Thursday, July 7, 2011

Turning Great Ideas into Books: Part One

Lorenz Educational Press is proud to possess more than 800 print titles in its library. When scanning our shelves, it's difficult not to think about the hard work that went into each and every page within each and every spine; impossible to imagine the quantities of people who made all of those books come to rest there.

Our products go through a remarkable process from start to finish. We thought you might be interested in learning more about that process. We'd like to introduce you to some of the talented individuals behind the pages, and prove to you that we do more than sit around and blog about education. To that end, we present part one of how we make an educational resource for you and your students.

PART ONE: Turning an Idea into a Ream of Paper

It all starts with an idea that is had somewhere by someone. These ideas are put down on paper and built upon. Pretty soon, they have metamorphosed into a manuscript. These manuscripts come to LEP from all over the country (and sometimes across borders). They are looked at by a panel of esteemed minds (ahem, us...along with an invaluable collection of educators). The best and brightest are chosen to become a part of our product line.

Whittling the forest of manuscripts down to the tallest and most robust trees is a difficult and all-important task. You might say that it's our most important job - making certain that we choose and produce the finest possible products for teachers, parents, and, of course, students. A lot goes into the review and selection process: how unique a resource is, its correlation with national and state standards, its versatility, value, and reusability for both educator and educated, the fun factor...the list is long, and no item can afford to be missed. When we choose our future products, the selections have been through an assembly line of study and approval.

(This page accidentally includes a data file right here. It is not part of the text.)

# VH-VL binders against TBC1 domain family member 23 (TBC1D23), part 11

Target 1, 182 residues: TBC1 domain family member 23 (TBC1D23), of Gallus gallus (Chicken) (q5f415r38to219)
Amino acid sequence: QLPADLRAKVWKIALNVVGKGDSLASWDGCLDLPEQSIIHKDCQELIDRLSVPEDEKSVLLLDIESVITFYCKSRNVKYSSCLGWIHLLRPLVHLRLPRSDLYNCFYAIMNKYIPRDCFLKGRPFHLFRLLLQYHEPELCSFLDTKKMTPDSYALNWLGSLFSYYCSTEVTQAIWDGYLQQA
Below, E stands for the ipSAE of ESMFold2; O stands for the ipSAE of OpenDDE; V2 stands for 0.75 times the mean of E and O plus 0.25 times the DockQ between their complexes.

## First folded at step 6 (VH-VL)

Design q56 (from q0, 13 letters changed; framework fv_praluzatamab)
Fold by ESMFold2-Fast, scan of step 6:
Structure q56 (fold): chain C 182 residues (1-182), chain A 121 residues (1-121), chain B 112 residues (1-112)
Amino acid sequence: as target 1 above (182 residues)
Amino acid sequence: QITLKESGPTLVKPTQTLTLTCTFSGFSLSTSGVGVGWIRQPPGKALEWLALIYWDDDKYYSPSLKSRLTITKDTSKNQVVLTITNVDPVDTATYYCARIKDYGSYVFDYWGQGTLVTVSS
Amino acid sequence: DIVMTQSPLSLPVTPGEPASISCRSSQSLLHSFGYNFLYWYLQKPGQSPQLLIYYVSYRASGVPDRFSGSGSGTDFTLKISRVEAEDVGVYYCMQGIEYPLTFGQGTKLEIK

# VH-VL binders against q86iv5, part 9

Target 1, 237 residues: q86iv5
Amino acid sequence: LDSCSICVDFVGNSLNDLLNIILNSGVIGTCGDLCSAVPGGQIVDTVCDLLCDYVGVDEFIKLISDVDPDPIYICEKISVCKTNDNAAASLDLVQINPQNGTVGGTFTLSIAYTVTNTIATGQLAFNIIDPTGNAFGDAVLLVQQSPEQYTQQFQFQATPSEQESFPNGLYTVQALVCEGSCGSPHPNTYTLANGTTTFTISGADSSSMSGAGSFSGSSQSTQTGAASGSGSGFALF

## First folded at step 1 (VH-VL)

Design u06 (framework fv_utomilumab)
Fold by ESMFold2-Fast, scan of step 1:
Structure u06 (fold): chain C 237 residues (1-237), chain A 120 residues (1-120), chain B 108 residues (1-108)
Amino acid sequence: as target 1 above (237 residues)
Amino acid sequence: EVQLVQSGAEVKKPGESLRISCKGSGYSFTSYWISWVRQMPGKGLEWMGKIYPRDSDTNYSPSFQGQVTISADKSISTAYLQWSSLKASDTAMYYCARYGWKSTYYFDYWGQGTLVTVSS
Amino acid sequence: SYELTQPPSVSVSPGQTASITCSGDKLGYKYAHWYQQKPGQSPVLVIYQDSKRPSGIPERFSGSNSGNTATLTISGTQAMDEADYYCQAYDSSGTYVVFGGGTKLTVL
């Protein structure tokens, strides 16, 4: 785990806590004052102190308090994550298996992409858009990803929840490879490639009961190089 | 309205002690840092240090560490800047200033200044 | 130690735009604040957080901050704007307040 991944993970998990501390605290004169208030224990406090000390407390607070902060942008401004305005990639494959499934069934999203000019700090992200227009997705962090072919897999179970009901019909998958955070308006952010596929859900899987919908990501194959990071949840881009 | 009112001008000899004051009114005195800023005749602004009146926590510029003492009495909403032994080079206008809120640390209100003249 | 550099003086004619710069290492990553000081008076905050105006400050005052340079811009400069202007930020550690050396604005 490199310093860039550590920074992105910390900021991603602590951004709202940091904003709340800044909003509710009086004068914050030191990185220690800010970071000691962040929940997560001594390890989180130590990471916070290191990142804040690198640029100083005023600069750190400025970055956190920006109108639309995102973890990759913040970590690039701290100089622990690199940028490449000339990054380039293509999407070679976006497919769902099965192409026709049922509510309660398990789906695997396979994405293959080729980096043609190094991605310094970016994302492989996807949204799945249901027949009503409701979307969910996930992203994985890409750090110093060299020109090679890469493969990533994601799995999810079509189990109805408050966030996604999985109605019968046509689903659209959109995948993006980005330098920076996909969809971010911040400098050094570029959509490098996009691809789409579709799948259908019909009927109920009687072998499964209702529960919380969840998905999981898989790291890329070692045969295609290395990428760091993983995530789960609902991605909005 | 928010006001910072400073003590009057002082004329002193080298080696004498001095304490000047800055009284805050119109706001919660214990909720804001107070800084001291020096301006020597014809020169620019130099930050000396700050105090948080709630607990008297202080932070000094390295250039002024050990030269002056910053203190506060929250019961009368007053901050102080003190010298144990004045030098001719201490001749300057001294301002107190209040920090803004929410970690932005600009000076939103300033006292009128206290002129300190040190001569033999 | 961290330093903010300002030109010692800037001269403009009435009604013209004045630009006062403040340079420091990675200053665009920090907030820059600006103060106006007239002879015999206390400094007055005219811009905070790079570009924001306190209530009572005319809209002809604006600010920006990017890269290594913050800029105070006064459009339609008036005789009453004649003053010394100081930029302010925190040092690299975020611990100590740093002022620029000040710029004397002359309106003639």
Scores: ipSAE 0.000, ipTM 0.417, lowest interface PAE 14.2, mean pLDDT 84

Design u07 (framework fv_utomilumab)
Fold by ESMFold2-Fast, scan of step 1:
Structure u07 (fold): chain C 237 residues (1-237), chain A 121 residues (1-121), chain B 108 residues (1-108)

Every once in a very long while, we have ideas resulting from our own research that are deemed brilliant enough to be seen by our discerning audience (you). For this post, we've selected one such idea. To avoid spoilers about this soon-to-be publishing sensation, we'll call it Project Genius. As in, this book will help turn your students into geniuses. This idea was given to Jonathan Gross, an LEP employee who fancies himself a competent writer (the comments section is entirely open to debate this notion).

Jonathan locked himself in his office for two weeks, surfacing only for increasingly potent mugs of coffee and do-or-die staff meetings. He emerged bearded and triumphant, wielding a completed manuscript of Project Genius. What had started as an idea had become a reality of inked pages. But it still has a long way to go on the road to Book Land...

Jonathan before writing Project Genius...

...and after writing.

Tune in next week for part two of Project Genius's journey to the shelf. You'll get to discover what a manuscript goes through when under editorial scrutiny, when a product is considered finished from a written standpoint, and just how terrifying a red pen can be. Fire away with any questions you might have in the comments section below!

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